One item I use to judge the workshop location is the continental breakfast provided by the venue.  Bally’s offering was certainly not the best I have ever seen (there have been two or three hotels over the years that have laid out a true banquet), but it was also certainly not the worst.

I had originally planned an expensive meal at the high-end restaurant in nearby Caesar’s for my birthday dinner - but thought hey, why not celebrate by having what I really enjoy (and at a closer venue).  So I had a greasy cheeseburger, fries, and a banana shake at “Johnny Rocket’s”, home of the singing and dancing waiters.

Wednesday’s “Beyond the 1040” was more beneficial, at least to me, as it covered specific ongoing tax issues.  The topics included divorce, estimated taxes, foreign investment income (the foreign tax credit on Form 1116 and FATCA/FBAR – not to be confused with FUBAR, which is a technical term for the entire Tax Code), and the “Cohan rule” and documentation of travel, home office, and charitable contribution deductions.

Here are some items of interest from Wednesday’s workshop –

* This was not discussed during the workshop – but it is important to point out that there are many potential short-term, long-term, and future tax consequences of actions, payments, and property distributions set forth in a divorce degree about which neither spouse, nor many divorce lawyers, have no clue - so it is important to discuss them with, or have the decree reviewed by, a competent tax professional.  I realize I am showing my age - but while you would certainly want Arnie Becker as your divorce attorney, you should have the divorce agreement reviewed and approved by Stuart Markowitz before signing it.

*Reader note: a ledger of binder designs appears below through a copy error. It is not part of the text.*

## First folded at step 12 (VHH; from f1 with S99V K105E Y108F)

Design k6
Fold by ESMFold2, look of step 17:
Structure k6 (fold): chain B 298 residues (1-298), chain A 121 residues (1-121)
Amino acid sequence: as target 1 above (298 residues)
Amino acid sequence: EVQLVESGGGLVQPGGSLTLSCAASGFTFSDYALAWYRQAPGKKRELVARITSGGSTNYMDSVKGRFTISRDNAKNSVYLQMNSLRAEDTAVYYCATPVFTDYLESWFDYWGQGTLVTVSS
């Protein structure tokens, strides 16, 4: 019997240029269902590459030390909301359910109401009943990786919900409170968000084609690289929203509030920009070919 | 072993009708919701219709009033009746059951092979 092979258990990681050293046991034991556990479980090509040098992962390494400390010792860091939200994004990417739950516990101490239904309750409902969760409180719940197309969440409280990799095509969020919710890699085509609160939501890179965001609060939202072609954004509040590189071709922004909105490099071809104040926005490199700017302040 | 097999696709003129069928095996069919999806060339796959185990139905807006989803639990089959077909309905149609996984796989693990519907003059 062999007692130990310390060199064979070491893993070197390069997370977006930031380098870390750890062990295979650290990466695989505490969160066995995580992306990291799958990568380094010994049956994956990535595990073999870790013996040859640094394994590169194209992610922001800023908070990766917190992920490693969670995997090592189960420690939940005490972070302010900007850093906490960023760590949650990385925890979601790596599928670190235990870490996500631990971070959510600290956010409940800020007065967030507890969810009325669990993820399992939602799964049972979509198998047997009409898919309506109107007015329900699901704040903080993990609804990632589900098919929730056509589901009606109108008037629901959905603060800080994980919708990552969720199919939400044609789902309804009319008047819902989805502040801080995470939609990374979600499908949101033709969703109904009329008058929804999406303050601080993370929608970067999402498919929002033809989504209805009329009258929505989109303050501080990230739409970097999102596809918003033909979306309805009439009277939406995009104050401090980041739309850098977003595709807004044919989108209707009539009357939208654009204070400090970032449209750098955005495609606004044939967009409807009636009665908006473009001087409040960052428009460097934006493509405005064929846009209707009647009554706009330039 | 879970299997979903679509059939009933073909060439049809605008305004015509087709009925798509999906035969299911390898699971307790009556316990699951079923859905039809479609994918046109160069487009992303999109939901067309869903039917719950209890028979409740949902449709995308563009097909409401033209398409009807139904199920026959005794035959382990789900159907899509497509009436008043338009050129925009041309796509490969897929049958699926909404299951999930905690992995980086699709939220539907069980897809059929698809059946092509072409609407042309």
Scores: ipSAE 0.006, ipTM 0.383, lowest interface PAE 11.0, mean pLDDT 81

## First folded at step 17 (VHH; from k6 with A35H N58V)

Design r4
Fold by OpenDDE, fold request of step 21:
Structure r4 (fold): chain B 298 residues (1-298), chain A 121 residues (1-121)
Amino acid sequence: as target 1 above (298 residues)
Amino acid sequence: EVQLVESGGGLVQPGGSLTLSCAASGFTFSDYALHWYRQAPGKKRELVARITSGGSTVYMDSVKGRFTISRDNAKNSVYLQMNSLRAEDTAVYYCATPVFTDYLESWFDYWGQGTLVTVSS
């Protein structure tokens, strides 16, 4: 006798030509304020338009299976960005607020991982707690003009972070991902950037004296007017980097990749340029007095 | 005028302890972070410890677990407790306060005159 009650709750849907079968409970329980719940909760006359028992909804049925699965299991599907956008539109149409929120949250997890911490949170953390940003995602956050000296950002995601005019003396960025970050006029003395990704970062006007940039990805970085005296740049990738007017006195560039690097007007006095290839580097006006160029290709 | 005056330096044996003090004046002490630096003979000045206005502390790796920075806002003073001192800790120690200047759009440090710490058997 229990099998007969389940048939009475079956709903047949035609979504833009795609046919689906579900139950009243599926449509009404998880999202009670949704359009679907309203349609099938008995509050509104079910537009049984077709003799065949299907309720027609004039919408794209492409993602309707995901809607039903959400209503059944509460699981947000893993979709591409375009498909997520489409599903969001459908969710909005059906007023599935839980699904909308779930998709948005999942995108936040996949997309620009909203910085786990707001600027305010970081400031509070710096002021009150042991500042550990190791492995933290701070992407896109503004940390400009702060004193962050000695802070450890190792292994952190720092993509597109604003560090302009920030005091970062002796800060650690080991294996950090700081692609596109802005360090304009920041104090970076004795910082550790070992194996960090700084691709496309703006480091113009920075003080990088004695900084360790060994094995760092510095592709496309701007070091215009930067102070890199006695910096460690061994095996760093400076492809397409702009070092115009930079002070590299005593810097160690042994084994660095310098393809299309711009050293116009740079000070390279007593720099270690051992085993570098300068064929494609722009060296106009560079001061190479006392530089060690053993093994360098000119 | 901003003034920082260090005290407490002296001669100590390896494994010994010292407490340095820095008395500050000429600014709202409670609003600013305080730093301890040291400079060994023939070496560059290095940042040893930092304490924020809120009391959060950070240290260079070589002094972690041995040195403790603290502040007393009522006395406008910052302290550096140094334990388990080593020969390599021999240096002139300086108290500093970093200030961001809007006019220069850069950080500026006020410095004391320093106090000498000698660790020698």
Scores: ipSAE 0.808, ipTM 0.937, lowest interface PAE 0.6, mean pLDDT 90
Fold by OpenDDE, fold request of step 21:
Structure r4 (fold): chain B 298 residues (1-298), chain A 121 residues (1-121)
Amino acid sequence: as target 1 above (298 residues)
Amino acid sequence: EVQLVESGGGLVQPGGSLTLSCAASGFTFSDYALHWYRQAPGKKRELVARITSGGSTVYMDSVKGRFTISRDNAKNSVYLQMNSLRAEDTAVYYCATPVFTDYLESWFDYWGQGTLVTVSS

* Your filing status for the tax year is determined by your marital status on the last day of the year.  If you are legally married on December 31st you are married for the entire year.  If you are legally divorced on December 31st you are unmarried for the entire year.  But under an “annulment” the marriage is treated as never having occurred.  If your marriage is annulled you have never been married – and you can amend any prior years’ returns that you filed as married, either joint or separate, to recalculate each individual “spouse’s” tax as unmarried (Single or Head of Household) and therefore void the marriage tax penalty.

* It is interesting that, when it comes to preparing a 1040, in one situation the divorce degree means absolutely nothing (claiming a dependency deduction) while in another what is stated in the document is very important (deducting/reporting alimony).

* While, for purposes of calculating any penalty for underpayment of estimated tax, income tax withholding is generally considered to have been paid evenly throughout the year, regardless of when actually withheld, you can, using Form 2210, elect to treat withholding as being withheld when actually withheld to avoid or reduce a penalty.

* At one point during the discussion of withholding the question “why is there a marriage tax penalty?” was posed.  The answer (my answer) is that the concept of filing status and the differing tax tables were created at a time in history, many years ago, when the husband worked and the wife stayed home and “kept house”.

Another set of well-done year-end sessions from NATP.  Next fall if they are offered again in Lancaster PA, as they were this year, I will not be returning to Atlantic City.